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Discussion Forum

Topic: Modeling Chocolate
Joules 02/01/2010 5:55 AM
Does anyone have a recipe for Modeling Chocolate? And can it be used in place of fondant to cover a cake?? I see it being used on Cake Boss and wonder if it would taste better than the fondant??

MARIE J 02/01/2010 8:13 AM
Here's the Wilton recipe

Here are a couple of others, but I haven't tried them They're pretty much the same
coloradogirl 02/01/2010 12:41 PM
Here is what I found

Dark Chocolate Modeling Paste:
7 ounces (200 grams) bittersweet chocolate, chopped
1/4 cup (60 ml) light corn syrup

Semi-Sweet Chocolate Modeling Paste:
7 ounces (200 grams) semi-sweet chocolate, chopped
3 1/2 - 4 tablespoons light corn syrup

White Chocolate Modeling Paste:
7 ounces (200 grams) white chocolate, chopped
1 1/2 - 2 tablespoons light corn syrup

Milk Chocolate Modeling Paste:
7 ounces (200 grams) Milk Chocolate
2 1/2 - 3 tablespoons light corn syrup.

Note: To prevent the corn syrup from sticking to the measuring cup or spoons, spray with Pam or grease with vegetable oil before measuring.

Melt the chocolate in a double boiler or metal bowl set over a pan of simmering water. Stir the chocolate until melted and smooth. Remove from heat and stir until smooth and cooled a bit.

Stir in the corn syrup. The chocolate will stiffen almost immediately. Stir until completely combined. Transfer the chocolate to a sturdy plastic freezer bag and refrigerate until firm (about two hours).

When the dough is firm, remove from the refrigerator, and knead it until it is soft enough to work with. If it is too hard, cut off small pieces, and knead until pliable. Grease the counter where you are working with oil or spray with Pam so the chocolate won't stick.

I have used the one for White Chocolate and it worked great for making figures. I have never tried to cover a cake with it though. I have however cover a cake with candy clay, which is the first recipe Maria posted. It was pretty easy to work with but I found it to be very sweet. You might also like to try Marshmallow fondant.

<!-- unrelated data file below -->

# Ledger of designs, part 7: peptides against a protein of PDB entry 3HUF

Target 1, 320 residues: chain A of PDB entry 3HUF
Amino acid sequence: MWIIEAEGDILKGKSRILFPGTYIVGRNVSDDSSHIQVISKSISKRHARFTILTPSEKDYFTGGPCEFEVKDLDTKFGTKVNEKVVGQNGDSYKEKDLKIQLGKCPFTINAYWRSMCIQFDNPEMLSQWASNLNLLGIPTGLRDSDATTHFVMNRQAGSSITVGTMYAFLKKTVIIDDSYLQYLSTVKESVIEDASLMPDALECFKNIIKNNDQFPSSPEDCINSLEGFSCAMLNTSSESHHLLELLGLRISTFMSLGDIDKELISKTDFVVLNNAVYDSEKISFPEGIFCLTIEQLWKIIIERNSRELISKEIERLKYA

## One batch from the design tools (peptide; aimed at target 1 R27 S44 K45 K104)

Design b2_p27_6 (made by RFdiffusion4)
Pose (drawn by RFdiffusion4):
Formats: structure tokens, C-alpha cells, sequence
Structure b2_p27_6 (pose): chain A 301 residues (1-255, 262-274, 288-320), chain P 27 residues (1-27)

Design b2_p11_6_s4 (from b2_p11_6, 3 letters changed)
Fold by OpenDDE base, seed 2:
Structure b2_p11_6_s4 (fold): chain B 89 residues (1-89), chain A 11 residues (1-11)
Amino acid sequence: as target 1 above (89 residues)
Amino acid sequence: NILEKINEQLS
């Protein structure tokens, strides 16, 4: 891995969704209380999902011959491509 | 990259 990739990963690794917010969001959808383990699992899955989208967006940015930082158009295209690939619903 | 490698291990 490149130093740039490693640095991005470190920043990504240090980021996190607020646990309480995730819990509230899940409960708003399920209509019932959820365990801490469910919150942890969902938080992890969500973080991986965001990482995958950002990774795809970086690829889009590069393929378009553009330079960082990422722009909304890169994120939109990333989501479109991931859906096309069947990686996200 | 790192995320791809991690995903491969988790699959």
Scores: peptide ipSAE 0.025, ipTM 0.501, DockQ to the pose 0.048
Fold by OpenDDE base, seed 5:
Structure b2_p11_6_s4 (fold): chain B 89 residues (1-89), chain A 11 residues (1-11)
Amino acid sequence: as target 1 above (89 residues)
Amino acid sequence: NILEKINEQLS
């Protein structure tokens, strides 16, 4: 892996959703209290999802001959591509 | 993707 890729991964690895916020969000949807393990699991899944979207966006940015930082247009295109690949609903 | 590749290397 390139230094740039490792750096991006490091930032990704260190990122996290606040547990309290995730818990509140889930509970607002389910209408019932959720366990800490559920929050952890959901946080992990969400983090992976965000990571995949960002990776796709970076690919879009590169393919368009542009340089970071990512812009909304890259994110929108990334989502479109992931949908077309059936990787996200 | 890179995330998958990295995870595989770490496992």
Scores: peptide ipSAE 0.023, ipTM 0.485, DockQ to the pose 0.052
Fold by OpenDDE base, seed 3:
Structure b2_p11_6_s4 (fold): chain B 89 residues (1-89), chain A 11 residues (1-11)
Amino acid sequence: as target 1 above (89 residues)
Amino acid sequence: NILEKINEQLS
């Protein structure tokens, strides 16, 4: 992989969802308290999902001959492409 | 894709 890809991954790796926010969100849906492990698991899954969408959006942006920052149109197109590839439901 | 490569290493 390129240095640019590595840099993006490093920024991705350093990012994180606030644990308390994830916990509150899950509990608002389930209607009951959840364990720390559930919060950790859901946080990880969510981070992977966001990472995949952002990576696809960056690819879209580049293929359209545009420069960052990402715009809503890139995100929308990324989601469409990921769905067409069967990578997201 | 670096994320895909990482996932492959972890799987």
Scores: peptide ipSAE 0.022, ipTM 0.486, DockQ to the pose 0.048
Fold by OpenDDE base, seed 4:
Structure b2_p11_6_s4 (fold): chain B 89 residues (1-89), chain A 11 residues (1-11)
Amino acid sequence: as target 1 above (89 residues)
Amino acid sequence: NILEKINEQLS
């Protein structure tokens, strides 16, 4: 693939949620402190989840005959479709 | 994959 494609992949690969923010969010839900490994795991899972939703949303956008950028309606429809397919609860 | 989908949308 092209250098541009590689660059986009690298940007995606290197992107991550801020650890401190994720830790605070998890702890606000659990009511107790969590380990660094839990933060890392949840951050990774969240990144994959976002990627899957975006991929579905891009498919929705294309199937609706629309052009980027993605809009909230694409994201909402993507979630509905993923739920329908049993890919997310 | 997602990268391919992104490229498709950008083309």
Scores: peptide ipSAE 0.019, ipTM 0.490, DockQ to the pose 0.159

JustADream 02/01/2010 1:44 PM
Ooooh I think I'm gonna try that recipe as well Thank you!!
kris0 02/19/2010 1:30 PM
I was looking at another thread on this forum and it said not to refrigerate the wilton/corn syrup modeling chocolate recipe? I don't understand why you wouldn't want to. Chocolate melts. I am just now making this for the first time but logic tells me that if I don't refrigerate it and keep my hands cool while working with it, it's not going to hold up correctly. Does anyone have any other ideas on that "do not refrigerate" theory? I'm putting mine in the refrigerator and hope that I am doing the right thing. I have a cake to be done with by Sunday night and haven't done anything but make the fondant so I don't want to run into too many barriers on the way though some are inevitable.
cheatize 02/21/2010 1:51 PM
Chocolate blooms with moisture, so I think that's why you shouldn't refrigerate it. The humidity in the fridge will cause white spots to form on it.

I've had one experience with modeling chocolate. It was extremely difficult for me to work with because it got very hard and was nearly impossible to soften. I don't think I'd cover a whole cake with it for this reason. However, my recipe may have been wrong or I may have made it incorrectly, so take that advice with that in mind.

At the very least, I'd experiment with it first.
coloradogirl 02/22/2010 1:48 PM
I just noticed that my post was the same as Marie's last link. Hehe, silly me!

To clarify, modeling chocolate and candy clay (which is made with the Wilton Candy Melts) are two different things. I have worked with both. I made the white modeling chocolate twice. One time I put it in the fridge and one time I didn't. It set up better and was easier to work with when I put it in the fridge. It took a while to warm up enough to work with but it was easier to shape and held the shape better. I only made the candy clay once. I think I added too much corn syrup because it was very soft. I had to put it in the fridge so I could shape it. I also covered the whole cake with it and put the cake in the fridge. I don't think it had any adverse effect on the candy clay.
Littleone2648 03/29/2010 7:48 AM
Please help

I used the following link for modeling chocolate:

I tried it once with milk chocolate wilton wafers and it turned out great. Then I tried it with white chocolate wilton wafers and used food coloring and had problems: there were white spots in the chocolate (areas that didn’t tint), and the chocolate never became as firm like the milk chocolate mold did.

Can anyone tell me what went wrong or what to do differently?